Report Warns of Fraud Risks in Low Income Housing Program
SEPTEMBER 19, 2018
by EMMA SCHWARTZ
Agovernment watchdog report released yesterday is raising questions about an $8 billion dollar taxpayer program meant to help house the poor.
The report by the Government Accountability Office found that the Low Income Housing Tax Credit program (LIHTC) is vulnerable to fraud because of a lack of oversight and data on costs.
The report comes at a time when the housing program is already facing increased scrutiny as federal investigators examine whether Wells Fargoand PNC Bank may have improperly benefited from the taxpayer program. (Wells Fargo hasn’t commented directly on the probe; PNC has said it is “fully cooperating.”)
Concerns about the costs of the program were the subject of a FRONTLINE and NPR documentary, Poverty, Politics and Profit.
The LIHTC is the nation’s largest housing construction program for low-income renters. About 20 million families are what housing experts call “rent burdened,” meaning they pay more than 30 percent of their income to keep a roof over their head. Of those, 11 million pay more than half of their income in rent. So at a time of growing need for affordable housing, FRONTLINE and NPR wanted to understand how well this program accomplished its primary mission: creating new units for low-income families.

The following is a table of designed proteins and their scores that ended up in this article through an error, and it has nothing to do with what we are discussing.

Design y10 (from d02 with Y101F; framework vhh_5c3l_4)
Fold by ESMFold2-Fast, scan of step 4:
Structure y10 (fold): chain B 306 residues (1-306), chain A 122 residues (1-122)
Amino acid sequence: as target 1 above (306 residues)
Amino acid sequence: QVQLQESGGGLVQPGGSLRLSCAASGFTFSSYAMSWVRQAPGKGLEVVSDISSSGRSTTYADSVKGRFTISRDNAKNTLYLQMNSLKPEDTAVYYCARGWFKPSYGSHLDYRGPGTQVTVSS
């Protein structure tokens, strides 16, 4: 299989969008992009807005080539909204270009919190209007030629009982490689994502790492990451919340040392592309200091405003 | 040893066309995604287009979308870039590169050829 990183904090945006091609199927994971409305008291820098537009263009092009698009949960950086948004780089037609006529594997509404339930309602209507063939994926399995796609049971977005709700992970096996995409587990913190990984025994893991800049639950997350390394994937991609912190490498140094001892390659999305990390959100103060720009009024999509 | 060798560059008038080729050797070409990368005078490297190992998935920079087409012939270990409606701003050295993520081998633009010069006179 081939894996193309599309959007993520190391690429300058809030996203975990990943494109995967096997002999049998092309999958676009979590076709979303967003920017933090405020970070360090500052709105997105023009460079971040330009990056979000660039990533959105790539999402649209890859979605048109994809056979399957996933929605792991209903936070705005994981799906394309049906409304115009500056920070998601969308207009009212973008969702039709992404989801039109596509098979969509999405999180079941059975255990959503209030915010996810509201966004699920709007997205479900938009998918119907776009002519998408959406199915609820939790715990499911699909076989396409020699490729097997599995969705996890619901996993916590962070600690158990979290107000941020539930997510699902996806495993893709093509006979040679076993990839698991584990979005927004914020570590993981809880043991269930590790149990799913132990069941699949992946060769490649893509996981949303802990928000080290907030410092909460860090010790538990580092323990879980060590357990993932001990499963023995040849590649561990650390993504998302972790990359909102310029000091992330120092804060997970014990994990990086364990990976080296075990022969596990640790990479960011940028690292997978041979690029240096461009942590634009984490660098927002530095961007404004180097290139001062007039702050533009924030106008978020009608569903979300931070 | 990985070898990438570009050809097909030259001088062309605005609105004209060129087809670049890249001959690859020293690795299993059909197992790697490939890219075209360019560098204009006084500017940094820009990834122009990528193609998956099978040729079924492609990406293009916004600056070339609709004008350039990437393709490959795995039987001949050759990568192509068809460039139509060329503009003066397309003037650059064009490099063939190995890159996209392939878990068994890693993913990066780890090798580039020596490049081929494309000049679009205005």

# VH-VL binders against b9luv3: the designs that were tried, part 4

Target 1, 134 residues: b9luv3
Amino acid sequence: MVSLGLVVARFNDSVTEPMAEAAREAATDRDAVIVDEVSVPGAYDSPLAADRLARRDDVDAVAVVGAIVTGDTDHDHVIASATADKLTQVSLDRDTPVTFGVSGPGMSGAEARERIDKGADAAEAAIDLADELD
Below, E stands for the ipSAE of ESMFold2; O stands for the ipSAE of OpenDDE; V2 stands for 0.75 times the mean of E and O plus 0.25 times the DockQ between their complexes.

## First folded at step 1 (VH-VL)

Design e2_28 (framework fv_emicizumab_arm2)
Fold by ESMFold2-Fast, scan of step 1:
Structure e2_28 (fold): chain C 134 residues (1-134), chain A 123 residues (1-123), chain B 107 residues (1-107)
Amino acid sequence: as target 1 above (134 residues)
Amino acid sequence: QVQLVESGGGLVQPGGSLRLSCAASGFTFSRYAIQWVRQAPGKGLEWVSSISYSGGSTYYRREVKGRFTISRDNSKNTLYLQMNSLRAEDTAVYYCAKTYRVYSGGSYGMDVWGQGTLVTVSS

To do so, FRONTLINE and NPR analyzed data from the program between 1997 and 2014 and found that the annual number of units dropped 16 percent while the annual cost of the program to taxpayers increased 66 percent. The film tried to understand that discrepancy and explored one potential explanation: fraud, which was an increasing concern to federal investigators. They’d found several instances in which developers padded their pockets through shell companies and kickback schemes.
Those cases illustrated that the program required developers to submit only limited accounting about how they used taxpayer money to state agencies, which makes it harder for regulators to spot fraudulent transactions.
The watchdog report flagged the same concerns. The report, which surveyed 12 states, found that the median cost of each unit ranged tremendously by state, from low of $126,000 to a high of $326,000. Some individual projects were almost double that.
At the same time, the report noted, few agencies had a requirement to help “guard against misrepresentation of contractor costs” — which it said was a known fraud risk.
“Because the Internal Revenue Service (IRS) does not require such certifications for LIHTC projects, the vulnerability of the LIHTC program to this fraud risk is heightened,” the report stated.
In practice, just five of the 12 states surveyed had any tracking for construction costs — and the agency was only able to identify four other states that do so.
The report also found that because the federal government has limited data, it was unable to adequately oversee the efficiency and effectiveness of the program. The GAO recommended designating a single agency to better collect and analyze LIHTC costs. The IRS, which oversees the program for the federal government, disagreed with this recommendation, saying it did not have authority to collect all the information the GAO requested.